FUKUSHIMA (Kyodo) Prime Minister Naoto Kan went Saturday to an operation base in Fukushima Prefecture to encourage Self-Defense Forces personnel and civilian workers trying to contain the crisis at the Fukushima No. 1 power station.

Before visiting the base camp set up at the J-Village athletic training facility about 20 km from the nuclear plant, Kan flew by SDF helicopter to Rikuzentakata, Iwate Prefecture, a city devastated by the March 11 quake and tsunami, to meet with evacuees.

It was his second trip to the nuclear plant. A visit scheduled for March 21 to meet with evacuees in Ishinomaki, Miyagi Prefecture, was canceled at the last minute due to poor weather.

Kan praised the workers of Tokyo Electric Power Co. and its subcontractors in the J-Village lobby and thanked them for their “hard work.”

“The accident at the Fukushima No. 1 plant needs to be put under control with your collective efforts,” Kan said. “We have to work hard until we reach a point where we can say our country has overcome the quake and the tsunami disaster.”

Stepping outdoors, Kan spoke to Tokyo firefighters who have been pumping water into the facility, calling on them to “give all your effort despite the harsh conditions.”

With the situation at the plant still critical, government officials, Tepco and other personnel are working around the clock to regain control of the complex and prevent further radiation leaks.

In Rikuzentakata, Kan stopped at Yonesaki Elementary School, where about 160 evacuees are taking shelter. He spoke with some of the survivors, offering words of encouragement.

Donning the blue coveralls that officials have been wearing since March 11, Kan asked the survivors about their living conditions, encouraged them to carry on and promised the “government will firmly address” their problems.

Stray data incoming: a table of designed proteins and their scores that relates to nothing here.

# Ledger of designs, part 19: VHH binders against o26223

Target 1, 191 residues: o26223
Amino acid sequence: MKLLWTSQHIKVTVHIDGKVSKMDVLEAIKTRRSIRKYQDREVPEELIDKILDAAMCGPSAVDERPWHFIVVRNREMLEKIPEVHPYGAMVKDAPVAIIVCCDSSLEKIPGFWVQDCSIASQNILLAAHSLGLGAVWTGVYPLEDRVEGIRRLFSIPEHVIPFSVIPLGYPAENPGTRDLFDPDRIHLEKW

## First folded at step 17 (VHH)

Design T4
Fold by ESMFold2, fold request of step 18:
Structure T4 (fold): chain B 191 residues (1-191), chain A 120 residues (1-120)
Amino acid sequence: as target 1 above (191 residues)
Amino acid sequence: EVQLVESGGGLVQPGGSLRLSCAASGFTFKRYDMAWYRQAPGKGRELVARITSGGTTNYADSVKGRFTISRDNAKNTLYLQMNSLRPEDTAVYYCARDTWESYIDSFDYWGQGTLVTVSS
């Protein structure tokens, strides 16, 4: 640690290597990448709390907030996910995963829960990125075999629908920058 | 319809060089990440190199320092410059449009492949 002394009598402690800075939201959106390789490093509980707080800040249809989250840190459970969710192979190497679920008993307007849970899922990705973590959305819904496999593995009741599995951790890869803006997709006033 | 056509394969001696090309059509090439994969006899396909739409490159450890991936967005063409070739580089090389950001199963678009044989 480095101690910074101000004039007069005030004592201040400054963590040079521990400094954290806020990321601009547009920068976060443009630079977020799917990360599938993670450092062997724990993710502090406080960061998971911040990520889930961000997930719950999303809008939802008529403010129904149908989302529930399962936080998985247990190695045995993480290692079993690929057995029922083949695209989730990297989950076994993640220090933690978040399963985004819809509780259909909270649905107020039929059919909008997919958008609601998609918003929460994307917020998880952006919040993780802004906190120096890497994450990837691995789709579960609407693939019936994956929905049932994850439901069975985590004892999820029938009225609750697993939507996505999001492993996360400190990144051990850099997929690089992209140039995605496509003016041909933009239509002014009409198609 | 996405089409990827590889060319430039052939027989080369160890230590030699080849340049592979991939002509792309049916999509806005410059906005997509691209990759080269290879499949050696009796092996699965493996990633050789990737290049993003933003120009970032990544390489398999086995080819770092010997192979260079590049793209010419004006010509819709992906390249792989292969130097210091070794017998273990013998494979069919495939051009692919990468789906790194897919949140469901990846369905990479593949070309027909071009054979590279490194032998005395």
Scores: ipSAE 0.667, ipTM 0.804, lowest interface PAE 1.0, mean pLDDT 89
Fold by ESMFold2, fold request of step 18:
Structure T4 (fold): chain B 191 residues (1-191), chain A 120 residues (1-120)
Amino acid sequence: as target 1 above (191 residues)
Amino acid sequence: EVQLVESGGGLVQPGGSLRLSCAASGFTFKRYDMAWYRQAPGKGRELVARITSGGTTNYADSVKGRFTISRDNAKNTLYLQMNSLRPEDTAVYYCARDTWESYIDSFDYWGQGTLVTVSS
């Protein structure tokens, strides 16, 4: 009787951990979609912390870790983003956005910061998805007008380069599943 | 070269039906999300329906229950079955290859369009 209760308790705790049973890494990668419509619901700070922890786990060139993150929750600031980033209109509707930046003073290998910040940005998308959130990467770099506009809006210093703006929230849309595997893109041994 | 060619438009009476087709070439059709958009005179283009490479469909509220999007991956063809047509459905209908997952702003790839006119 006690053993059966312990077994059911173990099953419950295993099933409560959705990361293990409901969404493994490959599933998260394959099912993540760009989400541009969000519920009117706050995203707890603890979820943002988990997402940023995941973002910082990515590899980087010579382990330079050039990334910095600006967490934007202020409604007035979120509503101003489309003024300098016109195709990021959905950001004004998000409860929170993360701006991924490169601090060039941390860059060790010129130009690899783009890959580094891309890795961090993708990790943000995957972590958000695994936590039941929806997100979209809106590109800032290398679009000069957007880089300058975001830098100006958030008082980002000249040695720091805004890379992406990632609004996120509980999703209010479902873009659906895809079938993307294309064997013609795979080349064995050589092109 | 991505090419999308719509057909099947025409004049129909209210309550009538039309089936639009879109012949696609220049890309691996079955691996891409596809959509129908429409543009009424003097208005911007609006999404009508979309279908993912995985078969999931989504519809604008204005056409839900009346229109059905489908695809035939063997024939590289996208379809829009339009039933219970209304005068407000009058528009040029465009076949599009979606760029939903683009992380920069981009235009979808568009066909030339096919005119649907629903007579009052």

He also told them, “We will do the best we can to set up temporary housing.”

But his 20-minute visit three weeks after the disaster was not welcomed by all of the roughly 60 people present, with one saying it would have been better if Kan had visited them earlier.

“I wonder how well he could grasp the situation faced by victims,” fisherman Kazuo Sato, 45, said. “There are shelters still without electricity or water. Some people haven’t even been able to begin searching for bodies. I want (Kan) to turn attention to those matters.”

People who were forced to evacuate municipalities near the Fukushima plant also didn’t appear happy to hear Kan visited the plant’s operations base.

“The situation won’t change even if (the prime minister) comes,” a 50-year-old man said, adding the government should put more focus on compensation and other issues stemming from the nuclear crisis.

During his one-day trip, Kan was also briefed by Rikuzentakata Mayor Futoshi Toba and Iwate Gov. Takuya Tasso at the makeshift City Hall about current conditions in devastated areas, and the three discussed how to move forward with reconstruction efforts.

Departing from the building, Kan spoke to some 20 firefighters there, telling them to keep up their good work.

“This is going to be a long fight, but the government will work together with you until the end,” Kan said.

He also inspected city streets heavily damaged by the tsunami.

“We have to think of support measures from the central government’s side on how to revive fishing here,” he told reporters.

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